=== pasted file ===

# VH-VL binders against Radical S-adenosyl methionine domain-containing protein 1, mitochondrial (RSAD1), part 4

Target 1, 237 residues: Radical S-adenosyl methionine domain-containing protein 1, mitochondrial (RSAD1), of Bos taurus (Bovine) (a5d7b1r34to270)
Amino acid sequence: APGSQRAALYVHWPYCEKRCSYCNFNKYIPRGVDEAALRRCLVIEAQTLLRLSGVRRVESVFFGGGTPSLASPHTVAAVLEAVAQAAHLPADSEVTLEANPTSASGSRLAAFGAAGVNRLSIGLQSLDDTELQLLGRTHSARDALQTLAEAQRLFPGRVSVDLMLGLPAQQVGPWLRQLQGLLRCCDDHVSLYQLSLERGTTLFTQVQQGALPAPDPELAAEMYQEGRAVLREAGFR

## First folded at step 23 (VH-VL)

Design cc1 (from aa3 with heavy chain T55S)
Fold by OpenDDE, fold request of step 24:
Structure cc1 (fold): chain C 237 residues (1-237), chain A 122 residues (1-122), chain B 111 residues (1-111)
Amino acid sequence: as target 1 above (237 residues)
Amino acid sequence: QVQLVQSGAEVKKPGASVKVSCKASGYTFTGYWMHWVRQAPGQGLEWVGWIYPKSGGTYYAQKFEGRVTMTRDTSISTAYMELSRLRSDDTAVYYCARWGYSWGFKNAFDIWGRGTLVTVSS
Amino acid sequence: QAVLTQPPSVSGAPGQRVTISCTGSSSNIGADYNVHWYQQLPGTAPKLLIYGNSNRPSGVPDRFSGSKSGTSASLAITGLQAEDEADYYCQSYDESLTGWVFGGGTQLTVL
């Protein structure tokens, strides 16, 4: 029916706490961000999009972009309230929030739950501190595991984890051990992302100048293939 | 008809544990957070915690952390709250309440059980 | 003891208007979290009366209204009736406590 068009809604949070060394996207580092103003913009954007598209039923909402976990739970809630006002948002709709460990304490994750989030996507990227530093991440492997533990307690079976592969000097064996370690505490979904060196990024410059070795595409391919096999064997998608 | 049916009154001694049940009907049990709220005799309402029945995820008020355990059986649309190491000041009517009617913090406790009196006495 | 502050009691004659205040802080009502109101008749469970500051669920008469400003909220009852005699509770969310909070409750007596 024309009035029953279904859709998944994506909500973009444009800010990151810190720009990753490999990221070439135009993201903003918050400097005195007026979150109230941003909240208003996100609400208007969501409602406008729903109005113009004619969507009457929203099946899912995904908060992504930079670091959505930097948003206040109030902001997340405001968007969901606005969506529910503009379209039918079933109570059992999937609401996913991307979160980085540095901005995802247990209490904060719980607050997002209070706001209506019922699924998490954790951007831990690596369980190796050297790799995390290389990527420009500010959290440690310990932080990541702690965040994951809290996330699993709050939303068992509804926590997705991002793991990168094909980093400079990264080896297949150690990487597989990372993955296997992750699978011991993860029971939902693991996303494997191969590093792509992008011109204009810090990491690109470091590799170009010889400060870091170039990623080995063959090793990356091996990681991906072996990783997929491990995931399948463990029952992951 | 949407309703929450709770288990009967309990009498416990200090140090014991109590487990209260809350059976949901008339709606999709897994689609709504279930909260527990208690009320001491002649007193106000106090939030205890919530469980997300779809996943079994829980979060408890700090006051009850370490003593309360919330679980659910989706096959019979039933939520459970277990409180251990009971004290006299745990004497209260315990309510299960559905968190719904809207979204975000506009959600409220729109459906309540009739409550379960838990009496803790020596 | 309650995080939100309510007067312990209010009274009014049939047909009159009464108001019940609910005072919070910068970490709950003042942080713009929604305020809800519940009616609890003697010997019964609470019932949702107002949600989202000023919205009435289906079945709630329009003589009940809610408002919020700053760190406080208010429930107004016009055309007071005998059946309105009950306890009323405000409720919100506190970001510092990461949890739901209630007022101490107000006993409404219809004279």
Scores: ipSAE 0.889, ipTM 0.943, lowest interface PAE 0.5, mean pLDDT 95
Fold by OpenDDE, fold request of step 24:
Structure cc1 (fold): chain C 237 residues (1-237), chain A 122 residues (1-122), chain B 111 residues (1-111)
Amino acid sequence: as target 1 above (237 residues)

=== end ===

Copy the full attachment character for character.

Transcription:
# VH-VL binders against Radical S-adenosyl methionine domain-containing protein 1, mitochondrial (RSAD1), part 4

Target 1, 237 residues: Radical S-adenosyl methionine domain-containing protein 1, mitochondrial (RSAD1), of Bos taurus (Bovine) (a5d7b1r34to270)
Amino acid sequence: APGSQRAALYVHWPYCEKRCSYCNFNKYIPRGVDEAALRRCLVIEAQTLLRLSGVRRVESVFFGGGTPSLASPHTVAAVLEAVAQAAHLPADSEVTLEANPTSASGSRLAAFGAAGVNRLSIGLQSLDDTELQLLGRTHSARDALQTLAEAQRLFPGRVSVDLMLGLPAQQVGPWLRQLQGLLRCCDDHVSLYQLSLERGTTLFTQVQQGALPAPDPELAAEMYQEGRAVLREAGFR

## First folded at step 23 (VH-VL)

Design cc1 (from aa3 with heavy chain T55S)
Fold by OpenDDE, fold request of step 24:
Structure cc1 (fold): chain C 237 residues (1-237), chain A 122 residues (1-122), chain B 111 residues (1-111)
Amino acid sequence: as target 1 above (237 residues)
Amino acid sequence: QVQLVQSGAEVKKPGASVKVSCKASGYTFTGYWMHWVRQAPGQGLEWVGWIYPKSGGTYYAQKFEGRVTMTRDTSISTAYMELSRLRSDDTAVYYCARWGYSWGFKNAFDIWGRGTLVTVSS
Amino acid sequence: QAVLTQPPSVSGAPGQRVTISCTGSSSNIGADYNVHWYQQLPGTAPKLLIYGNSNRPSGVPDRFSGSKSGTSASLAITGLQAEDEADYYCQSYDESLTGWVFGGGTQLTVL
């Protein structure tokens, strides 16, 4: 029916706490961000999009972009309230929030739950501190595991984890051990992302100048293939 | 008809544990957070915690952390709250309440059980 | 003891208007979290009366209204009736406590 068009809604949070060394996207580092103003913009954007598209039923909402976990739970809630006002948002709709460990304490994750989030996507990227530093991440492997533990307690079976592969000097064996370690505490979904060196990024410059070795595409391919096999064997998608 | 049916009154001694049940009907049990709220005799309402029945995820008020355990059986649309190491000041009517009617913090406790009196006495 | 502050009691004659205040802080009502109101008749469970500051669920008469400003909220009852005699509770969310909070409750007596 024309009035029953279904859709998944994506909500973009444009800010990151810190720009990753490999990221070439135009993201903003918050400097005195007026979150109230941003909240208003996100609400208007969501409602406008729903109005113009004619969507009457929203099946899912995904908060992504930079670091959505930097948003206040109030902001997340405001968007969901606005969506529910503009379209039918079933109570059992999937609401996913991307979160980085540095901005995802247990209490904060719980607050997002209070706001209506019922699924998490954790951007831990690596369980190796050297790799995390290389990527420009500010959290440690310990932080990541702690965040994951809290996330699993709050939303068992509804926590997705991002793991990168094909980093400079990264080896297949150690990487597989990372993955296997992750699978011991993860029971939902693991996303494997191969590093792509992008011109204009810090990491690109470091590799170009010889400060870091170039990623080995063959090793990356091996990681991906072996990783997929491990995931399948463990029952992951 | 949407309703929450709770288990009967309990009498416990200090140090014991109590487990209260809350059976949901008339709606999709897994689609709504279930909260527990208690009320001491002649007193106000106090939030205890919530469980997300779809996943079994829980979060408890700090006051009850370490003593309360919330679980659910989706096959019979039933939520459970277990409180251990009971004290006299745990004497209260315990309510299960559905968190719904809207979204975000506009959600409220729109459906309540009739409550379960838990009496803790020596 | 309650995080939100309510007067312990209010009274009014049939047909009159009464108001019940609910005072919070910068970490709950003042942080713009929604305020809800519940009616609890003697010997019964609470019932949702107002949600989202000023919205009435289906079945709630329009003589009940809610408002919020700053760190406080208010429930107004016009055309007071005998059946309105009950306890009323405000409720919100506190970001510092990461949890739901209630007022101490107000006993409404219809004279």
Scores: ipSAE 0.889, ipTM 0.943, lowest interface PAE 0.5, mean pLDDT 95
Fold by OpenDDE, fold request of step 24:
Structure cc1 (fold): chain C 237 residues (1-237), chain A 122 residues (1-122), chain B 111 residues (1-111)
Amino acid sequence: as target 1 above (237 residues)